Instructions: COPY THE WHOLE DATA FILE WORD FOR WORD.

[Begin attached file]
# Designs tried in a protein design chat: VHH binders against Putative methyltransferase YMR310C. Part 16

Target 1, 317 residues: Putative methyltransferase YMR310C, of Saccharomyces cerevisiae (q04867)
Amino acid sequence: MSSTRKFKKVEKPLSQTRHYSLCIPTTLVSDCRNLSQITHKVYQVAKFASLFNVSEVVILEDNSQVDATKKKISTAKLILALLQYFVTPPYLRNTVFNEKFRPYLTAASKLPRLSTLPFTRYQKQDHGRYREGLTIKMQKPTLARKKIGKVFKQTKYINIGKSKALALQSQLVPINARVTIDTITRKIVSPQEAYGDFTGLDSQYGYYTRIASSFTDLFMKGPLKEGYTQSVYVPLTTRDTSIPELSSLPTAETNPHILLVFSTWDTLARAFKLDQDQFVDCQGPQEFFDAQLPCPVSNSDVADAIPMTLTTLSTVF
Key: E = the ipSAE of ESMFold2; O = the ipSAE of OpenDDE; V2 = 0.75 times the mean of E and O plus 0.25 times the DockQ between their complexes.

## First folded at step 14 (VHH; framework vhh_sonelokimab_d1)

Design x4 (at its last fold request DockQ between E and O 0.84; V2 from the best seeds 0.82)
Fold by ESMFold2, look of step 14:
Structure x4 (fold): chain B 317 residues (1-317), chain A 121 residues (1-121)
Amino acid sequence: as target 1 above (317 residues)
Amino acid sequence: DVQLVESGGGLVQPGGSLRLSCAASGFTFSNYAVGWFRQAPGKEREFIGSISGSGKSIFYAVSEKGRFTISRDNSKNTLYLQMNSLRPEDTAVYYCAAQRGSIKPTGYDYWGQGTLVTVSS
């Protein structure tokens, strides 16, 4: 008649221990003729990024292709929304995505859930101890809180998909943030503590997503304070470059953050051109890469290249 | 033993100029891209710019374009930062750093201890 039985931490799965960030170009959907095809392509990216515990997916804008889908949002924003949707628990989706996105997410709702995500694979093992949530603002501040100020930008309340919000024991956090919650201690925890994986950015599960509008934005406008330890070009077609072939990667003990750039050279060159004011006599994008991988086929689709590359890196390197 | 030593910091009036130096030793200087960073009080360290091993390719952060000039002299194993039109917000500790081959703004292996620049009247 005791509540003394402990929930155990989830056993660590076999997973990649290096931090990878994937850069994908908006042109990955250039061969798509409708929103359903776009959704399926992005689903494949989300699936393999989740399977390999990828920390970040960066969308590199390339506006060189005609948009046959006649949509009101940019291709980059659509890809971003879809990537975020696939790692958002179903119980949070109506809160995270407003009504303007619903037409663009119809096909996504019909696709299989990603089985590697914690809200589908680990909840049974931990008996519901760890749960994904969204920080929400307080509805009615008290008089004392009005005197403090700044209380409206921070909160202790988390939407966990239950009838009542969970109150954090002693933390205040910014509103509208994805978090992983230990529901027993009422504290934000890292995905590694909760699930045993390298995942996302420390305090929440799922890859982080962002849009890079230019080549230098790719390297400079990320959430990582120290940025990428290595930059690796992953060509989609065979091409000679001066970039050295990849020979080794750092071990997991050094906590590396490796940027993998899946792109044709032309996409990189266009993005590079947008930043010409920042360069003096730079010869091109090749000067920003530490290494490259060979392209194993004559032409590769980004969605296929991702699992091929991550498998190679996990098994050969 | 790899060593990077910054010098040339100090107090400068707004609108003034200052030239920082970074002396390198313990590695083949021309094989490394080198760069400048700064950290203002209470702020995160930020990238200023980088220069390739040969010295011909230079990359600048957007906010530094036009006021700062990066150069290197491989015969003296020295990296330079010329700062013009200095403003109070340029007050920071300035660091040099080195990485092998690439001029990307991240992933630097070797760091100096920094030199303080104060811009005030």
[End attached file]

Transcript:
# Designs tried in a protein design chat: VHH binders against Putative methyltransferase YMR310C. Part 16

Target 1, 317 residues: Putative methyltransferase YMR310C, of Saccharomyces cerevisiae (q04867)
Amino acid sequence: MSSTRKFKKVEKPLSQTRHYSLCIPTTLVSDCRNLSQITHKVYQVAKFASLFNVSEVVILEDNSQVDATKKKISTAKLILALLQYFVTPPYLRNTVFNEKFRPYLTAASKLPRLSTLPFTRYQKQDHGRYREGLTIKMQKPTLARKKIGKVFKQTKYINIGKSKALALQSQLVPINARVTIDTITRKIVSPQEAYGDFTGLDSQYGYYTRIASSFTDLFMKGPLKEGYTQSVYVPLTTRDTSIPELSSLPTAETNPHILLVFSTWDTLARAFKLDQDQFVDCQGPQEFFDAQLPCPVSNSDVADAIPMTLTTLSTVF
Key: E = the ipSAE of ESMFold2; O = the ipSAE of OpenDDE; V2 = 0.75 times the mean of E and O plus 0.25 times the DockQ between their complexes.

## First folded at step 14 (VHH; framework vhh_sonelokimab_d1)

Design x4 (at its last fold request DockQ between E and O 0.84; V2 from the best seeds 0.82)
Fold by ESMFold2, look of step 14:
Structure x4 (fold): chain B 317 residues (1-317), chain A 121 residues (1-121)
Amino acid sequence: as target 1 above (317 residues)
Amino acid sequence: DVQLVESGGGLVQPGGSLRLSCAASGFTFSNYAVGWFRQAPGKEREFIGSISGSGKSIFYAVSEKGRFTISRDNSKNTLYLQMNSLRPEDTAVYYCAAQRGSIKPTGYDYWGQGTLVTVSS
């Protein structure tokens, strides 16, 4: 008649221990003729990024292709929304995505859930101890809180998909943030503590997503304070470059953050051109890469290249 | 033993100029891209710019374009930062750093201890 039985931490799965960030170009959907095809392509990216515990997916804008889908949002924003949707628990989706996105997410709702995500694979093992949530603002501040100020930008309340919000024991956090919650201690925890994986950015599960509008934005406008330890070009077609072939990667003990750039050279060159004011006599994008991988086929689709590359890196390197 | 030593910091009036130096030793200087960073009080360290091993390719952060000039002299194993039109917000500790081959703004292996620049009247 005791509540003394402990929930155990989830056993660590076999997973990649290096931090990878994937850069994908908006042109990955250039061969798509409708929103359903776009959704399926992005689903494949989300699936393999989740399977390999990828920390970040960066969308590199390339506006060189005609948009046959006649949509009101940019291709980059659509890809971003879809990537975020696939790692958002179903119980949070109506809160995270407003009504303007619903037409663009119809096909996504019909696709299989990603089985590697914690809200589908680990909840049974931990008996519901760890749960994904969204920080929400307080509805009615008290008089004392009005005197403090700044209380409206921070909160202790988390939407966990239950009838009542969970109150954090002693933390205040910014509103509208994805978090992983230990529901027993009422504290934000890292995905590694909760699930045993390298995942996302420390305090929440799922890859982080962002849009890079230019080549230098790719390297400079990320959430990582120290940025990428290595930059690796992953060509989609065979091409000679001066970039050295990849020979080794750092071990997991050094906590590396490796940027993998899946792109044709032309996409990189266009993005590079947008930043010409920042360069003096730079010869091109090749000067920003530490290494490259060979392209194993004559032409590769980004969605296929991702699992091929991550498998190679996990098994050969 | 790899060593990077910054010098040339100090107090400068707004609108003034200052030239920082970074002396390198313990590695083949021309094989490394080198760069400048700064950290203002209470702020995160930020990238200023980088220069390739040969010295011909230079990359600048957007906010530094036009006021700062990066150069290197491989015969003296020295990296330079010329700062013009200095403003109070340029007050920071300035660091040099080195990485092998690439001029990307991240992933630097070797760091100096920094030199303080104060811009005030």